meeting the would-be-in-laws

Summer now and time to meet the would-be in-laws

All they know of me is that I am not brown, not Hindu

And of them I know:

The mother’s resentment of my foreignness,

The father’s reputation for docility

And the family altogether strict, orthodox in their religion.

From the heights of their supremacy

They esteem me – the bug.

To the matriarch, abhorrent! As if her son said to her that he fell in love with a cockroach

Sitting diagonal across the table I stare at her face in all my earnestness

She turns away and looks toward the far corner of the restaurant, into some imagined alternate now

The father takes a tender bite of yam and smiles gently, nodding his support

My dearest sits meekly fidgeting

I telepathically urge him to show resolve, yet realize his spine is pure jelly

Our future children are counting on us, damn you!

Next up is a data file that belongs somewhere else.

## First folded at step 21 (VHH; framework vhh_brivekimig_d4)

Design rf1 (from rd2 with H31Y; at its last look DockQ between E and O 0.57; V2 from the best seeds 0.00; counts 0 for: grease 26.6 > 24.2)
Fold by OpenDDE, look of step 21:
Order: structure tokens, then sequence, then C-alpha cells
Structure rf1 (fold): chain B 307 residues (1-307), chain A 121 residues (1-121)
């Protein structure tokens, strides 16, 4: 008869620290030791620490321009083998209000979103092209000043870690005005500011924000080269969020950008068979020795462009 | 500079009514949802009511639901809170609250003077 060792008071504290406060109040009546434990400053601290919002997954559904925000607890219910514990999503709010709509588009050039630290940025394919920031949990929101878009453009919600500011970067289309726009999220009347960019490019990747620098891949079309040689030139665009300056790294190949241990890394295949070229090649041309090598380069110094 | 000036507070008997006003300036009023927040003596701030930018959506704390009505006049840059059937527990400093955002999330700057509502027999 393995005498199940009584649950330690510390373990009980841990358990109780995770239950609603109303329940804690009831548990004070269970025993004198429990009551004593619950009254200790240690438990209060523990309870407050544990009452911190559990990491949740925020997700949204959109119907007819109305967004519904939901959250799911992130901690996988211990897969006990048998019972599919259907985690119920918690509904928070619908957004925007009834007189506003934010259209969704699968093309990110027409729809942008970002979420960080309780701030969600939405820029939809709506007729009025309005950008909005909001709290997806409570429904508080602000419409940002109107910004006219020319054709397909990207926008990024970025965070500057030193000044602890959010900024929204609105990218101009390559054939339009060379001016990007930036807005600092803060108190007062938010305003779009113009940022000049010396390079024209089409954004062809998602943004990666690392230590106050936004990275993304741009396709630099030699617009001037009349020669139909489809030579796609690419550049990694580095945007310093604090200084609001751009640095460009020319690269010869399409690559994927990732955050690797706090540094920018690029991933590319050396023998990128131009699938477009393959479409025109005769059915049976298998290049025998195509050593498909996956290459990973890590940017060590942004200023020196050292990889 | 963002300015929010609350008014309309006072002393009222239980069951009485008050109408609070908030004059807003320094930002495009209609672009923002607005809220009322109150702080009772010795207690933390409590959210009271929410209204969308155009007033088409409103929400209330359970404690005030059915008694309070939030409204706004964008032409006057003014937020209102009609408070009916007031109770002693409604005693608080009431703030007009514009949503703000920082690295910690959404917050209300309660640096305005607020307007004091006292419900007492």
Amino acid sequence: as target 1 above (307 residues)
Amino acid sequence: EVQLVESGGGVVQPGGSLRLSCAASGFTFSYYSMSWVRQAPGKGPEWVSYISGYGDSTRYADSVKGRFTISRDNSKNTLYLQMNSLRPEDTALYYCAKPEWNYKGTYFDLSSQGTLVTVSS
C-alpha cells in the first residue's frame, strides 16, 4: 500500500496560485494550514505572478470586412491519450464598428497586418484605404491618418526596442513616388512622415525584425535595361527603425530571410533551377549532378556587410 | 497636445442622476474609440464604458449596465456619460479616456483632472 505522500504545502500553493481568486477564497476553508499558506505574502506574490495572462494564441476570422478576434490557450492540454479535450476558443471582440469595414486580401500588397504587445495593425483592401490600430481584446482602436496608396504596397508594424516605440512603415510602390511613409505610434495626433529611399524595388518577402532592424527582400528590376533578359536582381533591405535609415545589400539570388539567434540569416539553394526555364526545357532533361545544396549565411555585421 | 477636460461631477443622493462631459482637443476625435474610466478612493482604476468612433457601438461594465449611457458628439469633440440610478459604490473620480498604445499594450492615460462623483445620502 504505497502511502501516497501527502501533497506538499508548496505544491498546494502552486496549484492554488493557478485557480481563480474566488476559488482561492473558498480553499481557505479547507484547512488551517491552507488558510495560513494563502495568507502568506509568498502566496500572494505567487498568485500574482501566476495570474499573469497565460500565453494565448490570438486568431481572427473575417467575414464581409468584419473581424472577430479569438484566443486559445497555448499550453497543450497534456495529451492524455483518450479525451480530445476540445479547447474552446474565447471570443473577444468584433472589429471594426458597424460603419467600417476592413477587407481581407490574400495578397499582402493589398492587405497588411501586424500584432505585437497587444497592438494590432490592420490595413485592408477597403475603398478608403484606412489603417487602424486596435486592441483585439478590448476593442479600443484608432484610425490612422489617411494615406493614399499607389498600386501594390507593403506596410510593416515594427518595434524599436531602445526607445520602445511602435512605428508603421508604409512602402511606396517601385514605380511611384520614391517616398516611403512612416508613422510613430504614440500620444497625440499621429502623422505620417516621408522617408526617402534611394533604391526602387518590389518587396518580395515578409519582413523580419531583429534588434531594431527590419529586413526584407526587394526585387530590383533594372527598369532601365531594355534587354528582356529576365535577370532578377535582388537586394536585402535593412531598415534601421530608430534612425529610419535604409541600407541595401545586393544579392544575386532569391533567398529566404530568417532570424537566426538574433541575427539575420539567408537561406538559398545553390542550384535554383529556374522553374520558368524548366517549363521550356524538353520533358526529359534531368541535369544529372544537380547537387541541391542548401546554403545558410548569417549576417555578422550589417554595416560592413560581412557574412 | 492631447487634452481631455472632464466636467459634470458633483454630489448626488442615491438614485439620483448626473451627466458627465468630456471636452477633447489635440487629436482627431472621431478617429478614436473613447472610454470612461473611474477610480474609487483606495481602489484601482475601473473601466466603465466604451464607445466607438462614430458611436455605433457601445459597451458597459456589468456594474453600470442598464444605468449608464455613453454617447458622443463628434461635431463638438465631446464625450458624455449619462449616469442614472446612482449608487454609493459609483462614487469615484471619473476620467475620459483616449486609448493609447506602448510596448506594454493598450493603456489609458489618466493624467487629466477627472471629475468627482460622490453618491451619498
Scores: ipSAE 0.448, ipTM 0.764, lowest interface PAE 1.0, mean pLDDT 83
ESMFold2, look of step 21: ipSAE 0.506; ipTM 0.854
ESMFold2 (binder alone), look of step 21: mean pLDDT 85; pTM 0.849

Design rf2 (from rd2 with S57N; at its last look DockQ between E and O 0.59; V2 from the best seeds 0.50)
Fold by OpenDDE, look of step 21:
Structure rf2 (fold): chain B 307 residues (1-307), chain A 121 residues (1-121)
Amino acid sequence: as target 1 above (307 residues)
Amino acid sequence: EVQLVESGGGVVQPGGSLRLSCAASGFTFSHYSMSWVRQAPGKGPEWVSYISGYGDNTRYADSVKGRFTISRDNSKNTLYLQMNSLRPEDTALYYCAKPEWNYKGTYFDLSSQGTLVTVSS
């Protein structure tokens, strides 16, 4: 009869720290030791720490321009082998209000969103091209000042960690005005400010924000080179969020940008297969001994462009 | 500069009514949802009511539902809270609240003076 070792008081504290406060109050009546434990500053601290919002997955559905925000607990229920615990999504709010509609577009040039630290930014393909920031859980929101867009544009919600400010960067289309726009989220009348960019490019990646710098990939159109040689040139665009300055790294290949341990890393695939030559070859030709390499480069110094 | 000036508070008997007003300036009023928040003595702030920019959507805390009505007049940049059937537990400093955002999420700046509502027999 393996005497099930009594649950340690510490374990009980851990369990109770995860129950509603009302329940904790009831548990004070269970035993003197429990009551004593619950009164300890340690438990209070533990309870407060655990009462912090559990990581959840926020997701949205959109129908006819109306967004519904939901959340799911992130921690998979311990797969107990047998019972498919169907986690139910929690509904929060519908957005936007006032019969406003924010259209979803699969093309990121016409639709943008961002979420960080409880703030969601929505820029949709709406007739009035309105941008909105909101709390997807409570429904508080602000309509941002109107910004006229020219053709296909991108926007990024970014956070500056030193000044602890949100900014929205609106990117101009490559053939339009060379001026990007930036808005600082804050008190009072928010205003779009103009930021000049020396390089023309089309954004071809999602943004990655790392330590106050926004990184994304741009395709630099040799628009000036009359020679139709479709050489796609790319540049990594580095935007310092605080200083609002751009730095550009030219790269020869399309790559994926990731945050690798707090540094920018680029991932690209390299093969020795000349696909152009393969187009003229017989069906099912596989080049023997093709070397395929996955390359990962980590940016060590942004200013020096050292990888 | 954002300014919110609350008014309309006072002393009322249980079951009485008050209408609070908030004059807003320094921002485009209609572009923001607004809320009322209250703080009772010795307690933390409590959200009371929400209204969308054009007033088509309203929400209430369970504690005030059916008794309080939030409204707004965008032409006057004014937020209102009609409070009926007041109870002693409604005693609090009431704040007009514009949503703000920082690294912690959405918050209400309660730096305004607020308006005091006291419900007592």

My smile gets up to 11

And I reach deep into the darkest depths of my being for those great special words

Those of power to draw sympathy, compassion, come on – at least respect!

I reach beneath the shallow platitudes for the words to end all words

They must arrive in time before the appetizers finish

For I must speak that, which will change the muck of entrenched racism into sweet multicultural liberalism, or at least peaceful acceptance

The mother winces under the heat of my radiant smiling face

It almost hurts to plead so loudly without uttering a single syllable

I envision her grandchildren among us

They play with the table cloth, and steal paati’s slippers

I pray her heart melts for them whom no one yet knows

I decide in that moment to keep silent

And to give her the space and time to surrender with dignity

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